The minimum entry level required for this course is as follows:
a first or upper second-class honours degree from a recognised university or,
a recognised professional qualification with relevant work experience.
In cases where candidates are applying on the basis of work experience, they may be asked to complete a short written assignment and/or attend an interview as part of the applications process.
The University is committed to life-long learning for those with the ability to benefit from postgraduate study. Age is no barrier to learning and we welcome all applications from suitably qualified students. Due to their flexibility, our London-based MAs by research attract a wide variety of applicants from a range of backgrounds, including people in full-time employment and those unencumbered by the need for paid employment. Our current students range in age from 21 to 75.
Candidates apply online, sending in their supporting documents by post where appropriate, and will be assessed on this basis by the Programme Director.
Our Admissions Office will be happy to answer any questions you may have. Call +44 (0)1280 820227 or get in touch via our contact form.
Student Contract for prospective students
When you are offered a place at the University you will be notified of the student contract between the University and students on our courses of study. When you accept an offer of a place on the course at the University a legal obligation is formed between you and the University on the basis of the terms in your offer letter and the ‘student contract’ which is there set out. Your offer letter and the student contract contain important information which you should read carefully before accepting an offer. Read the Student Contract.
The University offers high-quality, traditional Oxbridge-style tutorial teaching, supplemented by graduate seminars which are addressed by some of the leading scholars in the field. The University of Buckingham is regularly ranked among the very top British universities for the quality of its teaching.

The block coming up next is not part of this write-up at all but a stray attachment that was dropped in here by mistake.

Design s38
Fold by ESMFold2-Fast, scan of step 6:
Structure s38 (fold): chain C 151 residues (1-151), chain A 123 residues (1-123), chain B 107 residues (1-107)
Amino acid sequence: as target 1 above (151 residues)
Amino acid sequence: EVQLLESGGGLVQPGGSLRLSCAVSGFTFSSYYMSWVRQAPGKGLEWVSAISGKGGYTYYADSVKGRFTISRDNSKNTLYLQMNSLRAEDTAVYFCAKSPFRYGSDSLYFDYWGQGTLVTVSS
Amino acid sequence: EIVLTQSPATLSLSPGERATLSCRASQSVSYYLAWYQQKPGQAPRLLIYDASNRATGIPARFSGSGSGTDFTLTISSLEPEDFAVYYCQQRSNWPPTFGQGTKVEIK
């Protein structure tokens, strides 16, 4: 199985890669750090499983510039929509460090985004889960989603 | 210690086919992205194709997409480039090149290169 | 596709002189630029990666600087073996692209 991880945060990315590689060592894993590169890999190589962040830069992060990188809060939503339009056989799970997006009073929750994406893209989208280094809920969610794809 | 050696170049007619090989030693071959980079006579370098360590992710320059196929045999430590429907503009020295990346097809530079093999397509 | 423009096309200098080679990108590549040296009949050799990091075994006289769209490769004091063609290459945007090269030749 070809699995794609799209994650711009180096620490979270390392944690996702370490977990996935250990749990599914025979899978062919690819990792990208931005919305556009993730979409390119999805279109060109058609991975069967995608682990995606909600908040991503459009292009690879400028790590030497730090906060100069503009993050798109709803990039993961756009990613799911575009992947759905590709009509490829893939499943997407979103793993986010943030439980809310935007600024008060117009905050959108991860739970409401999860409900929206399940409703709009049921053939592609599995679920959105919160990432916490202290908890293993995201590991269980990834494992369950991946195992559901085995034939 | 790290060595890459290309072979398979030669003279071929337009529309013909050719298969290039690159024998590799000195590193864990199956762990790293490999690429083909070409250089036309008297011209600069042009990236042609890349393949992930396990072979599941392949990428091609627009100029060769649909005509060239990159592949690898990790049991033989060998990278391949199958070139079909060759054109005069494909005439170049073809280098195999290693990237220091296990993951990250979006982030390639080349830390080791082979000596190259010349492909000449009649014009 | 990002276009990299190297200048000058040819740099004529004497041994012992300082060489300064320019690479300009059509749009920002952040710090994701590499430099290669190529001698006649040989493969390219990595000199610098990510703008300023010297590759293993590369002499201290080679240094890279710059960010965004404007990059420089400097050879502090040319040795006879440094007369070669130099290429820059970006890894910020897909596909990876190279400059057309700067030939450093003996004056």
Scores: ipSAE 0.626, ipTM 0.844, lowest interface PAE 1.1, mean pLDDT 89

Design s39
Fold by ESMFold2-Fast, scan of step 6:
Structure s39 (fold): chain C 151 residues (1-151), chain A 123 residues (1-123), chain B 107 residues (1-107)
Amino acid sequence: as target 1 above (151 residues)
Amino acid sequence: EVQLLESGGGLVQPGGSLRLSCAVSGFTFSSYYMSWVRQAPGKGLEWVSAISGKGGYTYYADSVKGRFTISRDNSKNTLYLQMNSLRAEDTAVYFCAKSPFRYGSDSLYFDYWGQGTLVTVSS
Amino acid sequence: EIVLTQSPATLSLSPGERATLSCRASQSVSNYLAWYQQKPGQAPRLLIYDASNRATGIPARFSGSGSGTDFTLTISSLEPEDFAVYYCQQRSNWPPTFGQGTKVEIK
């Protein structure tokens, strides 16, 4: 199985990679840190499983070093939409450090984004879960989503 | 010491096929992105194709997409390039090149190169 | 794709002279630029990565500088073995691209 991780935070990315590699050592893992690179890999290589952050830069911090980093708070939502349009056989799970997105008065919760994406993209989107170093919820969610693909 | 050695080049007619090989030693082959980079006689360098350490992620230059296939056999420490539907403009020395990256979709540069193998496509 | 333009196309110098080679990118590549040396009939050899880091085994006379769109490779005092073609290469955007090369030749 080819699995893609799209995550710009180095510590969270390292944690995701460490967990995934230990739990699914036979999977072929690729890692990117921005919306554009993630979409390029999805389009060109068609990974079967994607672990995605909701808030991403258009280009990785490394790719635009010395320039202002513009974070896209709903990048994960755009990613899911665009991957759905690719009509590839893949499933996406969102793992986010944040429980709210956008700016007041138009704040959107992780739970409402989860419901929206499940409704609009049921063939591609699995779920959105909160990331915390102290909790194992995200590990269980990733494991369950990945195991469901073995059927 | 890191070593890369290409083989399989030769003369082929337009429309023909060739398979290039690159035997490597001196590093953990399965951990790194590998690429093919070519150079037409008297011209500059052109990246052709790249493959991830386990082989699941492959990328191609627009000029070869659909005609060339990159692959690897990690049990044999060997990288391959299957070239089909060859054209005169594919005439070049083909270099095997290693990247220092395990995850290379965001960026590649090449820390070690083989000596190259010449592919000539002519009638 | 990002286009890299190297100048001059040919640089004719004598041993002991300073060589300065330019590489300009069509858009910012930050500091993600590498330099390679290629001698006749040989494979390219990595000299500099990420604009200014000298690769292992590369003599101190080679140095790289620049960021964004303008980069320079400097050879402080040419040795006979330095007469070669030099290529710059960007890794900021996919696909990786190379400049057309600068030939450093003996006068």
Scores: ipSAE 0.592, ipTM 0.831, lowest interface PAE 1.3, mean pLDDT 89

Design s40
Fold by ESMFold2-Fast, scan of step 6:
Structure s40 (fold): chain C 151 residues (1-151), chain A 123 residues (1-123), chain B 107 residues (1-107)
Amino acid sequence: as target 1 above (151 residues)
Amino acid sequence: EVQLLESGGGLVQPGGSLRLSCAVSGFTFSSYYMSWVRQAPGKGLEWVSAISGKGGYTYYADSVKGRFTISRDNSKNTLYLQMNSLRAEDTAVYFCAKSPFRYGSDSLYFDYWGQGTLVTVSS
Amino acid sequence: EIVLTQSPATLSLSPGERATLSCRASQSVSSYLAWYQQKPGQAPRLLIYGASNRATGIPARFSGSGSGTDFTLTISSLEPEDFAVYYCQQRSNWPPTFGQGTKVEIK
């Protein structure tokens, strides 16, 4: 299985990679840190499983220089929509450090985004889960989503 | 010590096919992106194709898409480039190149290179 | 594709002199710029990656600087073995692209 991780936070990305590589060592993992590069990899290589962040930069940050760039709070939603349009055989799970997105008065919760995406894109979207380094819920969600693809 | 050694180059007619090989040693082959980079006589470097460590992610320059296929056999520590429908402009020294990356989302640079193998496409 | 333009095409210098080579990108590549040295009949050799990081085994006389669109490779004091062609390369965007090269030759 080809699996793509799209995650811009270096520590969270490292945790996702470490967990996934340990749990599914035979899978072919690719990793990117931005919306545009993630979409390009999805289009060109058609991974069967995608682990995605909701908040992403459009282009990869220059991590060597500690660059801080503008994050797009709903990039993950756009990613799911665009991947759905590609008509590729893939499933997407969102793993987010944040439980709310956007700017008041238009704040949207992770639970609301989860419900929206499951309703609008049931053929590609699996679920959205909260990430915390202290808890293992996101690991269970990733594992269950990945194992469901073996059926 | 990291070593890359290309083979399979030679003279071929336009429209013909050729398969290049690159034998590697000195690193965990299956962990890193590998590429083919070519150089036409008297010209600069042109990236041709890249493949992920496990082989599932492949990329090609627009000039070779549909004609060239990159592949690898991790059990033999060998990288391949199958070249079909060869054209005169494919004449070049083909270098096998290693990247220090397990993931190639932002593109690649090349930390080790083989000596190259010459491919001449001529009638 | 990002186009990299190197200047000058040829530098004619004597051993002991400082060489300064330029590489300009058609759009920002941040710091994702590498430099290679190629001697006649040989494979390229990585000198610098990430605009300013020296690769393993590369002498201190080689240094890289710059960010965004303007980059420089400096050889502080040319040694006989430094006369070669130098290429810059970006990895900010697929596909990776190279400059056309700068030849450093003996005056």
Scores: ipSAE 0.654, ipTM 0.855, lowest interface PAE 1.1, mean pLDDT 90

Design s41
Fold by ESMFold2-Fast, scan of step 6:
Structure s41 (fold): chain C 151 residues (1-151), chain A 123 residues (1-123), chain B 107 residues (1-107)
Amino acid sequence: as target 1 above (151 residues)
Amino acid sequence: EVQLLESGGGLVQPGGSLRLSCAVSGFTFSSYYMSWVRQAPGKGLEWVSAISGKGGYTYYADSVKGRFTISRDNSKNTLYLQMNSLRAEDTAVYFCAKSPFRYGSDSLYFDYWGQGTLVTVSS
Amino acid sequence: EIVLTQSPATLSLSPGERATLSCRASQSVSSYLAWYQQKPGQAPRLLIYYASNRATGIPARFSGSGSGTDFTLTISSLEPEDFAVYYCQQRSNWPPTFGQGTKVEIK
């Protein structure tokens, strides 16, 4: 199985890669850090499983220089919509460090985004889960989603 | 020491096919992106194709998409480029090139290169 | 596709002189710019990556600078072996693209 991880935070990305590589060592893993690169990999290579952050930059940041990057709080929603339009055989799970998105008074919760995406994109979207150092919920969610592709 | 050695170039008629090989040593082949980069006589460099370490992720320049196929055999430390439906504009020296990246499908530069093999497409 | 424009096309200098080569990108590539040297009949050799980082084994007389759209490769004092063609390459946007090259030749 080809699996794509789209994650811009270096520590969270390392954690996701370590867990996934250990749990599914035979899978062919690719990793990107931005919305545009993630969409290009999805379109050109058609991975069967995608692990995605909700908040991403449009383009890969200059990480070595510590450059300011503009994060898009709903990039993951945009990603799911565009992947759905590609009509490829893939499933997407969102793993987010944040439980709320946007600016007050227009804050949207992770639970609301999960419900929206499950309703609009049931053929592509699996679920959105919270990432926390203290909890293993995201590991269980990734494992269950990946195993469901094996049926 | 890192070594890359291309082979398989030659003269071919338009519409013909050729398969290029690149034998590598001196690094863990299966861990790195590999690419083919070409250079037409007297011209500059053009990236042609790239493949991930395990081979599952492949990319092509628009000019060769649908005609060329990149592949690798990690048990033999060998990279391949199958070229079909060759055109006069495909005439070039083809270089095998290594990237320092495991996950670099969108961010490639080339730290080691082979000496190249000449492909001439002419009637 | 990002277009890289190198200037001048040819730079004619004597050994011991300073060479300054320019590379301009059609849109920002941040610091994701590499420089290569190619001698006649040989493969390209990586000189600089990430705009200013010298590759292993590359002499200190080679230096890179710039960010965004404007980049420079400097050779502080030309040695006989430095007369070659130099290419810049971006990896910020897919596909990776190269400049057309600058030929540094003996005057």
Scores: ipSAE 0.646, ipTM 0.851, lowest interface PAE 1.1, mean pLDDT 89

The seminar programme offers a broadly chronological survey of Western art from the late fifteenth century to the late twentieth, enabling students to place their own individual research within the broader context of developments in art history since the Renaissance. For those taking the course as Associate Students, this seminar programme may be enjoyed as a self-contained survey.
For those engaged in the Master’s and the PhD programme, however, the seminar series complements their individual research project; for at the heart of this MA is the close working relationship between student and supervisor. While the final thesis topic is chosen by the student and must be an independent work, it is the supervisor who offers advice on refining the topic (if necessary), on primary sources, on secondary reading, on research techniques and on writing the final text (which should be no more than 25,000 words). Supervisors and students will meet frequently throughout the year, and not less than twice a term; and the supervisor is always the student’s primary contact for academic advice and support.
The University’s Course Directors, students’ supervisors, and the Research Officer and Tutor for Graduate Students are available to discuss students’ post-graduation plans and how they may utilise most effectively the skills acquired during their studies.
The fees for this course are:
Full-time (6 Months)
Full-time (1 Year)
Part-time (2 Years)
The University reserves the right to increase course fees annually in line with inflation linked to the Retail Price Index (RPI). If the University intends to increase your course fees it will notify you via email of this as soon as reasonably practicable.
Course fees do not include additional costs such as books, equipment, writing up fees and other ancillary charges. Where applicable, these additional costs will be made clear.
Please note that The University of Buckingham has four terms per year. Students will pay the same termly fee for the duration of their studies, unless studies are interrupted and resumed later. The tuition fee quoted is therefore the total cost of the degree.
Details of scholarships can be found on our main Bursaries and Scholarships page. You should make an application to study at the University and receive an offer letter confirming our acceptance of your application before applying for a scholarship.
Please note that applicants with a First-Class degree at undergraduate level are automatically entitled to a scholarship which is worth the equivalent of 33% of their total fees.